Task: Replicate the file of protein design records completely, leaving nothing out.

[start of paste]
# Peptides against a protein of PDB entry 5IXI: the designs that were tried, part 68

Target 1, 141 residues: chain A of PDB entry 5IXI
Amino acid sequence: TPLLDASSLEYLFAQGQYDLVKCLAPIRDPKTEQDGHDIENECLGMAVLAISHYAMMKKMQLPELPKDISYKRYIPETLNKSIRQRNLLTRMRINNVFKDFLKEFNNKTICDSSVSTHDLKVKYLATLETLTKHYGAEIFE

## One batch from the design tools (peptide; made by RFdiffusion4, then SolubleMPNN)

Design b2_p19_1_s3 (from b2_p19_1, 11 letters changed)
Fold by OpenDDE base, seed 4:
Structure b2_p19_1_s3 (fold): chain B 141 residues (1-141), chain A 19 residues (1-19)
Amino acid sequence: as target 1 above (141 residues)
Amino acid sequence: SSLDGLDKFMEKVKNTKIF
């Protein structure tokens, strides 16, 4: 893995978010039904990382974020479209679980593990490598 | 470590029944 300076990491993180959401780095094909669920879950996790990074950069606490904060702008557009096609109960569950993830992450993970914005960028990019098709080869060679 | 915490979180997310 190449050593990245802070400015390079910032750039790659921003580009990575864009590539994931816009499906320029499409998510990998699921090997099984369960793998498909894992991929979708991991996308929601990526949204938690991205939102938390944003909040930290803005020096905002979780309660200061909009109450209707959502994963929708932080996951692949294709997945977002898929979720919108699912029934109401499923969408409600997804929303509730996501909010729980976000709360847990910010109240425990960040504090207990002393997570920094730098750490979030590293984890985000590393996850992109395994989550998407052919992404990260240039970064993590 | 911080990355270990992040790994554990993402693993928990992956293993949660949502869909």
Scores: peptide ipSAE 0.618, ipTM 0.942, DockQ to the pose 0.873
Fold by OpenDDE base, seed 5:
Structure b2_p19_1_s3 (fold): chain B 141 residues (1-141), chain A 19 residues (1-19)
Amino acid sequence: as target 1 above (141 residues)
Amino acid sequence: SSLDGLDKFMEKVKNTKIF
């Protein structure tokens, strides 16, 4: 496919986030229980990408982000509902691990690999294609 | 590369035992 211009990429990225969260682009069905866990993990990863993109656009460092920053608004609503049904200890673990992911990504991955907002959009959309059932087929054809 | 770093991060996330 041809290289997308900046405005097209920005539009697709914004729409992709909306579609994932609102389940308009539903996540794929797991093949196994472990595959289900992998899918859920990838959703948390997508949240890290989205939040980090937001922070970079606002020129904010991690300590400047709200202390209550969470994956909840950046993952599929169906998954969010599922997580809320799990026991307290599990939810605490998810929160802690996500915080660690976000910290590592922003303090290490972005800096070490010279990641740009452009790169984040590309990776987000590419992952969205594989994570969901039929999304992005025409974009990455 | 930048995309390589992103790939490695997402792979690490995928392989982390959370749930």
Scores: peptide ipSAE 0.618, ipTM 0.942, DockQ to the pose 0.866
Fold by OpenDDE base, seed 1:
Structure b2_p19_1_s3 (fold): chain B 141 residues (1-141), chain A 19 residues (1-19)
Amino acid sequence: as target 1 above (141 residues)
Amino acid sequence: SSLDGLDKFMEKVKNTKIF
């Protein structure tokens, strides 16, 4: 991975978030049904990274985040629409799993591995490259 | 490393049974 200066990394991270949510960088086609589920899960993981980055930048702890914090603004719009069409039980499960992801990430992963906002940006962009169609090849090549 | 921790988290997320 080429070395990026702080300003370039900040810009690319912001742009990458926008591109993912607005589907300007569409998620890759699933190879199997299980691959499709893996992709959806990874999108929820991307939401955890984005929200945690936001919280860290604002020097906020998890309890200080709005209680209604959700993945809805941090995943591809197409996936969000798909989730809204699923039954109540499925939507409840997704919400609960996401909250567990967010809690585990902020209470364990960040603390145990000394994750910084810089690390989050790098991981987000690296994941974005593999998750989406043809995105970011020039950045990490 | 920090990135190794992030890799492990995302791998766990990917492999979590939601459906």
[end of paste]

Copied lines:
# Peptides against a protein of PDB entry 5IXI: the designs that were tried, part 68

Target 1, 141 residues: chain A of PDB entry 5IXI
Amino acid sequence: TPLLDASSLEYLFAQGQYDLVKCLAPIRDPKTEQDGHDIENECLGMAVLAISHYAMMKKMQLPELPKDISYKRYIPETLNKSIRQRNLLTRMRINNVFKDFLKEFNNKTICDSSVSTHDLKVKYLATLETLTKHYGAEIFE

## One batch from the design tools (peptide; made by RFdiffusion4, then SolubleMPNN)

Design b2_p19_1_s3 (from b2_p19_1, 11 letters changed)
Fold by OpenDDE base, seed 4:
Structure b2_p19_1_s3 (fold): chain B 141 residues (1-141), chain A 19 residues (1-19)
Amino acid sequence: as target 1 above (141 residues)
Amino acid sequence: SSLDGLDKFMEKVKNTKIF
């Protein structure tokens, strides 16, 4: 893995978010039904990382974020479209679980593990490598 | 470590029944 300076990491993180959401780095094909669920879950996790990074950069606490904060702008557009096609109960569950993830992450993970914005960028990019098709080869060679 | 915490979180997310 190449050593990245802070400015390079910032750039790659921003580009990575864009590539994931816009499906320029499409998510990998699921090997099984369960793998498909894992991929979708991991996308929601990526949204938690991205939102938390944003909040930290803005020096905002979780309660200061909009109450209707959502994963929708932080996951692949294709997945977002898929979720919108699912029934109401499923969408409600997804929303509730996501909010729980976000709360847990910010109240425990960040504090207990002393997570920094730098750490979030590293984890985000590393996850992109395994989550998407052919992404990260240039970064993590 | 911080990355270990992040790994554990993402693993928990992956293993949660949502869909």
Scores: peptide ipSAE 0.618, ipTM 0.942, DockQ to the pose 0.873
Fold by OpenDDE base, seed 5:
Structure b2_p19_1_s3 (fold): chain B 141 residues (1-141), chain A 19 residues (1-19)
Amino acid sequence: as target 1 above (141 residues)
Amino acid sequence: SSLDGLDKFMEKVKNTKIF
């Protein structure tokens, strides 16, 4: 496919986030229980990408982000509902691990690999294609 | 590369035992 211009990429990225969260682009069905866990993990990863993109656009460092920053608004609503049904200890673990992911990504991955907002959009959309059932087929054809 | 770093991060996330 041809290289997308900046405005097209920005539009697709914004729409992709909306579609994932609102389940308009539903996540794929797991093949196994472990595959289900992998899918859920990838959703948390997508949240890290989205939040980090937001922070970079606002020129904010991690300590400047709200202390209550969470994956909840950046993952599929169906998954969010599922997580809320799990026991307290599990939810605490998810929160802690996500915080660690976000910290590592922003303090290490972005800096070490010279990641740009452009790169984040590309990776987000590419992952969205594989994570969901039929999304992005025409974009990455 | 930048995309390589992103790939490695997402792979690490995928392989982390959370749930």
Scores: peptide ipSAE 0.618, ipTM 0.942, DockQ to the pose 0.866
Fold by OpenDDE base, seed 1:
Structure b2_p19_1_s3 (fold): chain B 141 residues (1-141), chain A 19 residues (1-19)
Amino acid sequence: as target 1 above (141 residues)
Amino acid sequence: SSLDGLDKFMEKVKNTKIF
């Protein structure tokens, strides 16, 4: 991975978030049904990274985040629409799993591995490259 | 490393049974 200066990394991270949510960088086609589920899960993981980055930048702890914090603004719009069409039980499960992801990430992963906002940006962009169609090849090549 | 921790988290997320 080429070395990026702080300003370039900040810009690319912001742009990458926008591109993912607005589907300007569409998620890759699933190879199997299980691959499709893996992709959806990874999108929820991307939401955890984005929200945690936001919280860290604002020097906020998890309890200080709005209680209604959700993945809805941090995943591809197409996936969000798909989730809204699923039954109540499925939507409840997704919400609960996401909250567990967010809690585990902020209470364990960040603390145990000394994750910084810089690390989050790098991981987000690296994941974005593999998750989406043809995105970011020039950045990490 | 920090990135190794992030890799492990995302791998766990990917492999979590939601459906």